> > > Almost all of the world uses non backed fiat currency. The
> > > world has never seen this before Brenton Woods in 1971. Fiat
> > > currencies are fraud and theft.
> > I've heard statements like this quite a few times now, and it all sounds a
> > bit like hot air to me. It doesn't quite make sense. Would you care to
> > explain why you think fiat currencies are inherently and completely bad,
> > opposed to non-fiat currencies? Such as gold-based ones, I presume?
> I've heard fiat currencies called 'fraud' and 'theft' for a long time, too,
> and while I can't say for sure that they have these attributes, they do seem
> to have some similarities. Let's say that I create a new currency called
> 'Igits', and I loan you 100 'Igits' with an agreement that you repay me the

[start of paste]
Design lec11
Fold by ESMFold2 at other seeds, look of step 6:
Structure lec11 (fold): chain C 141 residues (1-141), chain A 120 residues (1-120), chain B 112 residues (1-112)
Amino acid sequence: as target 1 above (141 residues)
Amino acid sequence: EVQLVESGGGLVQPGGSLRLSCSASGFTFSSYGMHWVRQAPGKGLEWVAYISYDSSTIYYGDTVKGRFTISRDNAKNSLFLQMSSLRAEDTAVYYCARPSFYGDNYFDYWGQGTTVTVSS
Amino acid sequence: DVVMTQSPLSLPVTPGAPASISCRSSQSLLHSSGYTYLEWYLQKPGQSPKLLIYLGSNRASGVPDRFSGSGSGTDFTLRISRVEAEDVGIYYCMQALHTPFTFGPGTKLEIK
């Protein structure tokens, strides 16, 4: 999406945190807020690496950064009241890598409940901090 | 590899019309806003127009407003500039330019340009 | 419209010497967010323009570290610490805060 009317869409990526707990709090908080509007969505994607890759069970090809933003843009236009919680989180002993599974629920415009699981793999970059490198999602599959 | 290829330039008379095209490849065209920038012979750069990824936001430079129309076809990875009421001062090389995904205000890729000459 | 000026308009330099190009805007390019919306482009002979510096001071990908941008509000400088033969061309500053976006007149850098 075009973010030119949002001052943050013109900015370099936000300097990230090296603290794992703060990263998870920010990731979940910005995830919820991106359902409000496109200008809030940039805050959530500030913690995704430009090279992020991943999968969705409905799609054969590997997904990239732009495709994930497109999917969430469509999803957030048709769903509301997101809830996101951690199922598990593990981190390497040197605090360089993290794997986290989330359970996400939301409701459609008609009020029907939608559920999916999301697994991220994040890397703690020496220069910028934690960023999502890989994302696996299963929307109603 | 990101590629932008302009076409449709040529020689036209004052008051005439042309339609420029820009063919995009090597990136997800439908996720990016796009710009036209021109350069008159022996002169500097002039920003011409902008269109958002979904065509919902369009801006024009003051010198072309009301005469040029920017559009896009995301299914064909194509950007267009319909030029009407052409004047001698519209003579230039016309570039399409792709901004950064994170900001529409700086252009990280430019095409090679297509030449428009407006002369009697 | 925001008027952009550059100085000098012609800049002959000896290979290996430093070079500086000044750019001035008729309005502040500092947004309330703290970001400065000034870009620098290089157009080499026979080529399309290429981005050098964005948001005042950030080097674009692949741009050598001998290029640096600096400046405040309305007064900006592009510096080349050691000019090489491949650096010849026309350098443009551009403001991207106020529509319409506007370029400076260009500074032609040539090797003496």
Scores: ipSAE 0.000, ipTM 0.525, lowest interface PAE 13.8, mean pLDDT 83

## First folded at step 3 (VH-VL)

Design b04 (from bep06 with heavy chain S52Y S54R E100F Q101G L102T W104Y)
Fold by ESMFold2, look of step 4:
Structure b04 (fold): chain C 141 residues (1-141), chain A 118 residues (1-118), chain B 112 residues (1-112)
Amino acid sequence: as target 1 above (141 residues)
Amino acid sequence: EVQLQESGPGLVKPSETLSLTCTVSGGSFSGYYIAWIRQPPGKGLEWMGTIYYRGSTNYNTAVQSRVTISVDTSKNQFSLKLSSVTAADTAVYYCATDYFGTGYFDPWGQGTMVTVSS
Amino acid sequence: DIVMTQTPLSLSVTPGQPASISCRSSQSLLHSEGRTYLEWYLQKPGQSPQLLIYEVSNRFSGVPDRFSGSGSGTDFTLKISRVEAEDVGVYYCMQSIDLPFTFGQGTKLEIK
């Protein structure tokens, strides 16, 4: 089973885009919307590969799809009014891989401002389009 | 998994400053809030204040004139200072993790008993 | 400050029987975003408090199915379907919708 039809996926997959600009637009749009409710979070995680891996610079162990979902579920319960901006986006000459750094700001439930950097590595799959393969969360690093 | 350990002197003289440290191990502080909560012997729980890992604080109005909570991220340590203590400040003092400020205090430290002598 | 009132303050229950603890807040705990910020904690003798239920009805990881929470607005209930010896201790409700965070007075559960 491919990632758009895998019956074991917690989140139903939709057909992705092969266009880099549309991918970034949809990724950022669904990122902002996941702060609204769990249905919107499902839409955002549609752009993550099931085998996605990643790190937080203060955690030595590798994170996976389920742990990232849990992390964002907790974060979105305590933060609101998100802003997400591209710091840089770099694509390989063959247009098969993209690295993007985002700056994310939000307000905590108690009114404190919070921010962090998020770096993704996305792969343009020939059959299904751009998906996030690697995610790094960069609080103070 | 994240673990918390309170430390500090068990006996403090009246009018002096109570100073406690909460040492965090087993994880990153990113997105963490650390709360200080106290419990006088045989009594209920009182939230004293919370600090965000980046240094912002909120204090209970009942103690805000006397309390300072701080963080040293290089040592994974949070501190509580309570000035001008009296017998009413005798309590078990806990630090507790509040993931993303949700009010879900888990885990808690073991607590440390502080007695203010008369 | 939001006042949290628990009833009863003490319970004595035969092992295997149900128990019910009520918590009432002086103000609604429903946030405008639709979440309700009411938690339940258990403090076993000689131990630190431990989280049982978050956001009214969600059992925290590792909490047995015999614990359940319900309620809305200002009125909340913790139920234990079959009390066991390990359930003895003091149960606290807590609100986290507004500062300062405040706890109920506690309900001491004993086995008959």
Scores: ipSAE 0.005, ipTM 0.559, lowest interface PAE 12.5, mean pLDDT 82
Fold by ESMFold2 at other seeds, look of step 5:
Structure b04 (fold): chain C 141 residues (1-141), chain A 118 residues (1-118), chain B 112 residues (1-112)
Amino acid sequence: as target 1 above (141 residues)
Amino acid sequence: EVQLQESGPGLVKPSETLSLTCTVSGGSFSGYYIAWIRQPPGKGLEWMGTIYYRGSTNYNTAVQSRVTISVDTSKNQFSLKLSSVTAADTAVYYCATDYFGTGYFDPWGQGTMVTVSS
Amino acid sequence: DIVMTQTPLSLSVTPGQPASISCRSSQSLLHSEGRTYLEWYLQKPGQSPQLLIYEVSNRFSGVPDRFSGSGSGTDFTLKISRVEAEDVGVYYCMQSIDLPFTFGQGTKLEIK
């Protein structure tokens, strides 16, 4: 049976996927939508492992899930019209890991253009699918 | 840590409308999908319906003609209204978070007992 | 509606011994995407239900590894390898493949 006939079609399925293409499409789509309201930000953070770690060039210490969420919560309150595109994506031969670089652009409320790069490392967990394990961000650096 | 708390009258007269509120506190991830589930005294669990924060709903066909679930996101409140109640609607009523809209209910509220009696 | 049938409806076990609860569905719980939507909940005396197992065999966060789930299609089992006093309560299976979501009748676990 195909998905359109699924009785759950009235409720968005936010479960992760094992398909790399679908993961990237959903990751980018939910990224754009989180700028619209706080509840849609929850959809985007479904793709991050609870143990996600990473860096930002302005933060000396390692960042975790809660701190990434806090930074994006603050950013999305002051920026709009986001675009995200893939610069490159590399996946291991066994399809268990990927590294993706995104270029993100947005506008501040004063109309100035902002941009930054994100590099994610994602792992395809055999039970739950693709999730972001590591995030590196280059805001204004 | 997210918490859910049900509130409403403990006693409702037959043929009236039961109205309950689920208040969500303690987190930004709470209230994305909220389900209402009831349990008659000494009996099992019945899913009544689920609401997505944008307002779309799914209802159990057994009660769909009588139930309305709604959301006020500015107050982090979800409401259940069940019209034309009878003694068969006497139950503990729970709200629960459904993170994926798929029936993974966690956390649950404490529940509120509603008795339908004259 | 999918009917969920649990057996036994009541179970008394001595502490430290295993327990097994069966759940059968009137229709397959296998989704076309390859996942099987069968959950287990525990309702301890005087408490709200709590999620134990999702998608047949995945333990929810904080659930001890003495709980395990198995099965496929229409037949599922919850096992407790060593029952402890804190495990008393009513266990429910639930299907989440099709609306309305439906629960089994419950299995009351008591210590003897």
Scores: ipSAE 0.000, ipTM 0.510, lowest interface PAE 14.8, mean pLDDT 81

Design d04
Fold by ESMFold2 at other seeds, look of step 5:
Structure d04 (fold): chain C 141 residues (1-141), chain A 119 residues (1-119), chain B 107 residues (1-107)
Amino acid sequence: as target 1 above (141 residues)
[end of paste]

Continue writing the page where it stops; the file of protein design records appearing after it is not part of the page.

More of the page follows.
> 100 igits at the end of a year, along with an extra 5 igits in interest.
> Without an underlying commodity backing the igits, then how can the borrower
> repay the loan, with interest. The borrower must rely on the issuer
> distributing other igits to other people, and the borrower hopes to acquire
> these new igits in exchange for services he provides. It has the essence of
> a con because the issuer must continue to expand the monetary base to keep
> his loans from defaulting, and this is exactly what the Federal Reserve,
> which issues US dollars, does.
If the borrower expects to produce more than 5% more from capital he
uses, he can use these extra goods to exchange for the newly issued
currency to repay his loan. Thus the purchasing power of the currency
can remain the same, production and the money supply increase and money
has performed its function. What is there to complain about?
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